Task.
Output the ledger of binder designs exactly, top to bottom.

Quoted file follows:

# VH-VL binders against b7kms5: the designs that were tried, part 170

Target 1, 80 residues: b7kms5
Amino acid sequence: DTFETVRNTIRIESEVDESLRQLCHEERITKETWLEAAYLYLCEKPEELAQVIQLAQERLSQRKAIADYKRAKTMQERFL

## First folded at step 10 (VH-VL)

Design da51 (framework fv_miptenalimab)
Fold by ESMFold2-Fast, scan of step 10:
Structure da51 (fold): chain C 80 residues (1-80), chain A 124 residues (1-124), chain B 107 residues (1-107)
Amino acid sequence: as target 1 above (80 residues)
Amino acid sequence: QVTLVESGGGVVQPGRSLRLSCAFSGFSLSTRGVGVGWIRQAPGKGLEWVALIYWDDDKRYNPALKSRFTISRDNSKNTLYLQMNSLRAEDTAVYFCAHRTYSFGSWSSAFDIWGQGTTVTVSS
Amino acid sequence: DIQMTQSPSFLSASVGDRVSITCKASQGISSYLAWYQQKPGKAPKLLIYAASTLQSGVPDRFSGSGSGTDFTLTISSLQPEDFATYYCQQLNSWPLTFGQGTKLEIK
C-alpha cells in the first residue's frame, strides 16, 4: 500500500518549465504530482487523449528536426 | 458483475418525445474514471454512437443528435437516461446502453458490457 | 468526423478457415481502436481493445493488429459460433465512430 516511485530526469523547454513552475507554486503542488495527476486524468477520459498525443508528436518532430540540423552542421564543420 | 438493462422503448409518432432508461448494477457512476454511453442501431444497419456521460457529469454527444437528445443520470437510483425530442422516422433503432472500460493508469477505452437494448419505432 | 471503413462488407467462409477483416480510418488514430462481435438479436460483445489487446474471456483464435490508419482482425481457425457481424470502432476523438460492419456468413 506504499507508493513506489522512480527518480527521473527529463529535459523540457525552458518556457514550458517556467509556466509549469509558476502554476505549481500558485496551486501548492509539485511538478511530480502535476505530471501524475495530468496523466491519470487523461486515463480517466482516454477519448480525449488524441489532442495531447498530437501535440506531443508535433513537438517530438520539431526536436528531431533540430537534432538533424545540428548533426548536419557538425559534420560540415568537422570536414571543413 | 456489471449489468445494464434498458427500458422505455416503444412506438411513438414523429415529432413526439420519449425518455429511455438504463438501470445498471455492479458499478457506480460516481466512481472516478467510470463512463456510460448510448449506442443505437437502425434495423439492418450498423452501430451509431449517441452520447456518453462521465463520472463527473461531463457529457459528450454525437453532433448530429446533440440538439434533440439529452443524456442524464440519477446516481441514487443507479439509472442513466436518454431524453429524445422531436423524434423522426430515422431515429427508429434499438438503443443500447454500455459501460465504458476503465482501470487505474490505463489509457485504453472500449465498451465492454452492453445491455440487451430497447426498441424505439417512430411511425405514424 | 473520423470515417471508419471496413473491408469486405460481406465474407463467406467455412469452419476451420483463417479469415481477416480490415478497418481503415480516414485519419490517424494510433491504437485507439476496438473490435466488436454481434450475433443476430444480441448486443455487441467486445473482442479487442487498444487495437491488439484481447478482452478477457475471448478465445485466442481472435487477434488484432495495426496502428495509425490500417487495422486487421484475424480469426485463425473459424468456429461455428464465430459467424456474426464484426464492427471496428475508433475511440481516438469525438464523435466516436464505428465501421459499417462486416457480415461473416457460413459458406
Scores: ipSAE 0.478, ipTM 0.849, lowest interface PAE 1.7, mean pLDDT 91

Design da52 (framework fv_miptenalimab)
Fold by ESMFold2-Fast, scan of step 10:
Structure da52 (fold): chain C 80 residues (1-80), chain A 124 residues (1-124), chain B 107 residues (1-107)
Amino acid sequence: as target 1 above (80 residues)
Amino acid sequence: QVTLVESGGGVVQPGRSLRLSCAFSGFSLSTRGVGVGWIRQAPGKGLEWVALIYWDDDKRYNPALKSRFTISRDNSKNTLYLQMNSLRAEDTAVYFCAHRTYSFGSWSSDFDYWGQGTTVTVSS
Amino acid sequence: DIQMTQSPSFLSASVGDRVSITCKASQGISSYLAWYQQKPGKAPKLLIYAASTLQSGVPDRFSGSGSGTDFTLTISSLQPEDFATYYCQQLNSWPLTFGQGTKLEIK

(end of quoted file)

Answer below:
# VH-VL binders against b7kms5: the designs that were tried, part 170

Target 1, 80 residues: b7kms5
Amino acid sequence: DTFETVRNTIRIESEVDESLRQLCHEERITKETWLEAAYLYLCEKPEELAQVIQLAQERLSQRKAIADYKRAKTMQERFL

## First folded at step 10 (VH-VL)

Design da51 (framework fv_miptenalimab)
Fold by ESMFold2-Fast, scan of step 10:
Structure da51 (fold): chain C 80 residues (1-80), chain A 124 residues (1-124), chain B 107 residues (1-107)
Amino acid sequence: as target 1 above (80 residues)
Amino acid sequence: QVTLVESGGGVVQPGRSLRLSCAFSGFSLSTRGVGVGWIRQAPGKGLEWVALIYWDDDKRYNPALKSRFTISRDNSKNTLYLQMNSLRAEDTAVYFCAHRTYSFGSWSSAFDIWGQGTTVTVSS
Amino acid sequence: DIQMTQSPSFLSASVGDRVSITCKASQGISSYLAWYQQKPGKAPKLLIYAASTLQSGVPDRFSGSGSGTDFTLTISSLQPEDFATYYCQQLNSWPLTFGQGTKLEIK
C-alpha cells in the first residue's frame, strides 16, 4: 500500500518549465504530482487523449528536426 | 458483475418525445474514471454512437443528435437516461446502453458490457 | 468526423478457415481502436481493445493488429459460433465512430 516511485530526469523547454513552475507554486503542488495527476486524468477520459498525443508528436518532430540540423552542421564543420 | 438493462422503448409518432432508461448494477457512476454511453442501431444497419456521460457529469454527444437528445443520470437510483425530442422516422433503432472500460493508469477505452437494448419505432 | 471503413462488407467462409477483416480510418488514430462481435438479436460483445489487446474471456483464435490508419482482425481457425457481424470502432476523438460492419456468413 506504499507508493513506489522512480527518480527521473527529463529535459523540457525552458518556457514550458517556467509556466509549469509558476502554476505549481500558485496551486501548492509539485511538478511530480502535476505530471501524475495530468496523466491519470487523461486515463480517466482516454477519448480525449488524441489532442495531447498530437501535440506531443508535433513537438517530438520539431526536436528531431533540430537534432538533424545540428548533426548536419557538425559534420560540415568537422570536414571543413 | 456489471449489468445494464434498458427500458422505455416503444412506438411513438414523429415529432413526439420519449425518455429511455438504463438501470445498471455492479458499478457506480460516481466512481472516478467510470463512463456510460448510448449506442443505437437502425434495423439492418450498423452501430451509431449517441452520447456518453462521465463520472463527473461531463457529457459528450454525437453532433448530429446533440440538439434533440439529452443524456442524464440519477446516481441514487443507479439509472442513466436518454431524453429524445422531436423524434423522426430515422431515429427508429434499438438503443443500447454500455459501460465504458476503465482501470487505474490505463489509457485504453472500449465498451465492454452492453445491455440487451430497447426498441424505439417512430411511425405514424 | 473520423470515417471508419471496413473491408469486405460481406465474407463467406467455412469452419476451420483463417479469415481477416480490415478497418481503415480516414485519419490517424494510433491504437485507439476496438473490435466488436454481434450475433443476430444480441448486443455487441467486445473482442479487442487498444487495437491488439484481447478482452478477457475471448478465445485466442481472435487477434488484432495495426496502428495509425490500417487495422486487421484475424480469426485463425473459424468456429461455428464465430459467424456474426464484426464492427471496428475508433475511440481516438469525438464523435466516436464505428465501421459499417462486416457480415461473416457460413459458406
Scores: ipSAE 0.478, ipTM 0.849, lowest interface PAE 1.7, mean pLDDT 91

Design da52 (framework fv_miptenalimab)
Fold by ESMFold2-Fast, scan of step 10:
Structure da52 (fold): chain C 80 residues (1-80), chain A 124 residues (1-124), chain B 107 residues (1-107)
Amino acid sequence: as target 1 above (80 residues)
Amino acid sequence: QVTLVESGGGVVQPGRSLRLSCAFSGFSLSTRGVGVGWIRQAPGKGLEWVALIYWDDDKRYNPALKSRFTISRDNSKNTLYLQMNSLRAEDTAVYFCAHRTYSFGSWSSDFDYWGQGTTVTVSS
Amino acid sequence: DIQMTQSPSFLSASVGDRVSITCKASQGISSYLAWYQQKPGKAPKLLIYAASTLQSGVPDRFSGSGSGTDFTLTISSLQPEDFATYYCQQLNSWPLTFGQGTKLEIK